letrole: Spree shootings are caused by a lack of personal restraint. In some cases, such as Charles Whitman, the fellow was suffering from madness with an organic cause ie a brain tumour. He left diaries and letters that showed jumbled and irrational thoughts.

But in nearly all cases, this lack of personal restraint comes from the breakdown of society.

1. If suicide is no longer a sin,
2. If public disobedience and defiance against authority are glorified,
3. If fame or celebrity is rewarded without merit,
4. If Right and Wrong are no longer absolute,
5. If erratic behaviour is no longer shameful,
6. If internal or self justification is held as a virtue,

-- then it will all continue along this path until society completely collapses


Since the "path", as dozens of posters have shown, is LESS crime and violence over the past ~20 years, I say, let's keep on that path!
2012-12-26 11:29:11 AM  
1 votes:
The problem isn't that that there are too many depictions of fake violence on our airwaves and in our theaters. The problem is that there are too few depictions of actual violence.

Would we have had the same sort of unrelenting, take-no-prisoners in the search for truth reporting of the Vietnam war that demonstrated daily to Mr. and Mrs. America what the consequences of foreign policy decided by amoral men in suits in Washington was to our men in uniform during the Iraq war then that shiat would have ended with George W. Bush being dragged from the White House by an angry mob.

Fake violence isn't the problem. Pretending actual, real-world violence isn't consequential is the problem.
2012-12-26 11:16:37 AM  
1 votes:
Right, because Europe totally doesn't have the same movies, despite their far lower rates of gun homicides. Gun control doesn't work, I don't believe in the rest of the world, LALALALALALALALALALALALA I CAN'T HEAR YOU HERRRRRRRRRRRRRRPPPPPPPPPPPPP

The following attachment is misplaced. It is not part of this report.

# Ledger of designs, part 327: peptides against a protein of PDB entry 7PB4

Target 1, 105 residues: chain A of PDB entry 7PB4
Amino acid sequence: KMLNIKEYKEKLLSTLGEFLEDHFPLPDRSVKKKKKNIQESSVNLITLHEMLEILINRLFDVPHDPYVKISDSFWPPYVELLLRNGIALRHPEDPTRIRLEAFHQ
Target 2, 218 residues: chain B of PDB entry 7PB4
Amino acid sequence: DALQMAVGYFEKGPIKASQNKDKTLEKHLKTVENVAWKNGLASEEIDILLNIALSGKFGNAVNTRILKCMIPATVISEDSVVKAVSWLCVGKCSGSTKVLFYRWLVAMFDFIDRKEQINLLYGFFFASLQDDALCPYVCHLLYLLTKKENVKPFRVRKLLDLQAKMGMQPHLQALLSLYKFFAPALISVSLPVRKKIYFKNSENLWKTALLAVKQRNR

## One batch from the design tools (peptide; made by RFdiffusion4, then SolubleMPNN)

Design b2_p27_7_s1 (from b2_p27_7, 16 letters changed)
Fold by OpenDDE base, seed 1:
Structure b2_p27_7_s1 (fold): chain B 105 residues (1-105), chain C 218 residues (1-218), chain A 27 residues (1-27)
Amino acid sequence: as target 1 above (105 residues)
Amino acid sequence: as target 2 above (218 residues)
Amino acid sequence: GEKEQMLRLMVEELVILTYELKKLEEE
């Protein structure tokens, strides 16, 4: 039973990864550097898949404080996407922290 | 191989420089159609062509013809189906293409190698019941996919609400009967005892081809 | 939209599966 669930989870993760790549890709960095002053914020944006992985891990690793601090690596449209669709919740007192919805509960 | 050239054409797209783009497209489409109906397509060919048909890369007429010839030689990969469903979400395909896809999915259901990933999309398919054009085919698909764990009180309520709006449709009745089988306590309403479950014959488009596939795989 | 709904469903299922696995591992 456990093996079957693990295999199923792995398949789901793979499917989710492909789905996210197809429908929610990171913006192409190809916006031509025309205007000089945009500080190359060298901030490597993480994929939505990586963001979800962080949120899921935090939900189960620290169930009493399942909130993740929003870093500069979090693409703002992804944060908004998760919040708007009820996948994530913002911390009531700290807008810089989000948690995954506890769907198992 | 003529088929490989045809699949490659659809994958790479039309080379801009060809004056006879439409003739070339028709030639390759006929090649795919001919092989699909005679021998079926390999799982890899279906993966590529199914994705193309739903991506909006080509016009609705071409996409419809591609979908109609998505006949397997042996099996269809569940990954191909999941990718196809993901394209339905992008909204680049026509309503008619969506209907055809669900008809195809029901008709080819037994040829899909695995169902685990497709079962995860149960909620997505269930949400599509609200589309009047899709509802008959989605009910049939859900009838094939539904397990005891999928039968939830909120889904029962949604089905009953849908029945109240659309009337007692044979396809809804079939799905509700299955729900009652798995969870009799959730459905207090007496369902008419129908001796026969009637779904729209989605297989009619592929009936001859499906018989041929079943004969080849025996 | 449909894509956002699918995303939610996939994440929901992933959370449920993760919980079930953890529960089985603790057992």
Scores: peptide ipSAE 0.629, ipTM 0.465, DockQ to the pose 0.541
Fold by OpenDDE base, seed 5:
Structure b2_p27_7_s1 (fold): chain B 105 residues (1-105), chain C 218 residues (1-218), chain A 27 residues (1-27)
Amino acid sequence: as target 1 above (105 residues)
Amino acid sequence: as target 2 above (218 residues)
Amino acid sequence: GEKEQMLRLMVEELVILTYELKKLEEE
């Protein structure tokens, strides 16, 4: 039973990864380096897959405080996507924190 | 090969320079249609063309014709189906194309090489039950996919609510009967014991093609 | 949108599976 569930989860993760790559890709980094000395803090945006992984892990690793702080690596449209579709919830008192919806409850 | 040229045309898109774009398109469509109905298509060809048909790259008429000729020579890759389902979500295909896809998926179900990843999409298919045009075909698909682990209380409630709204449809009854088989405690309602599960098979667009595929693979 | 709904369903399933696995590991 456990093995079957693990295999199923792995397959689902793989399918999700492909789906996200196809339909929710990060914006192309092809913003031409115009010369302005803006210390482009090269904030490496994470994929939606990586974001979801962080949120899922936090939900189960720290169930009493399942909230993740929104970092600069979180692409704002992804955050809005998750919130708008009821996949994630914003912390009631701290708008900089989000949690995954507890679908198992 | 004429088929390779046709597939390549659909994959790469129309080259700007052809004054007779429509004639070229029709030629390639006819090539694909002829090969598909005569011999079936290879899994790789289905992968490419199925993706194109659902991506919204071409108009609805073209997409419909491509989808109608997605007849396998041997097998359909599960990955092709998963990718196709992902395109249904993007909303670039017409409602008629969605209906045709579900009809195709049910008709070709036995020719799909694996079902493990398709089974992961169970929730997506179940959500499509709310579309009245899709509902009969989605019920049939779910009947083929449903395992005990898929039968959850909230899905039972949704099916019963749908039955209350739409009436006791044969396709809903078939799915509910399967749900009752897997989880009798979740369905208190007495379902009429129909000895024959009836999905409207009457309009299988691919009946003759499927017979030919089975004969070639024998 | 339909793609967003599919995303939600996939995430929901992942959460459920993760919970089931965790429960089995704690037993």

2012-12-26 11:16:34 AM  
1 votes:

dittybopper: ringersol: Other relatively free societies present some pretty straightforward and reasonable examples of how you can *mitigate* this sort of thing.

What, you mean like Norway?


Alright, that's not cool at all. That was the largest spilling of blood on Norwegian soil since WWII. Gun  violence there  is exceptionally rare, guns are not. Please quit using Anders Breivik for your quasi-political non-points. He never sought help, he hung out at  American far right wing blogs and idolized the likes of Rush  Limbaugh.

/I am a first generation American
//My family is Norwegian
2012-12-26 11:13:11 AM  
1 votes:

Bontesla: How far did the book go back into the children's history? What qualified as a request for help? That's kind of my point. We're expecting children to understand the nature of their feelings and articulate this very complicated experience to someone else?


Uh, part of the problem is that school administrators and teachers don't help these kids, and actively discourage them from going to authority figures because of bullying. It builds character in their minds, and teaches them how to handle these situations, you see!
2012-12-26 10:50:19 AM  
1 votes:

cryinoutloud: I'm not looking for a farking scapegoat. But keep right on with the reflexive dismissal.


And then later in the same post, in response to BronyMedic pointing out that there are studies examining the very thing you claim that there aren't any studies examining:

cryinoutloud: And how many of those kids were exposed to fake violence in some form, and it may have affected their way of dealing with their poor hand in life? We don't know


You just dismiss it out of hand and go back to ranting about violent media. You are interested in a scapegoat, not the truth. It couldn't be any more blatantly obvious.
2012-12-26 10:43:12 AM  
1 votes:

dittybopper: What has changed in society since 1992? We've got more guns than ever before, and media is more realistically violent than ever before.


Everyone has a theory. I tend to think that the general increase in employment and quality of life was a big part of it. We live in a time and place where even if you're flat broke, you most likely have access to food, clean water and some kind of basic health care. I realize that being poor sucks a LOT (believe me), but if you need some perspective on how bad the disparity between rich and poor can get, wander around the road around the Mumbai airport for two hours and get back to me.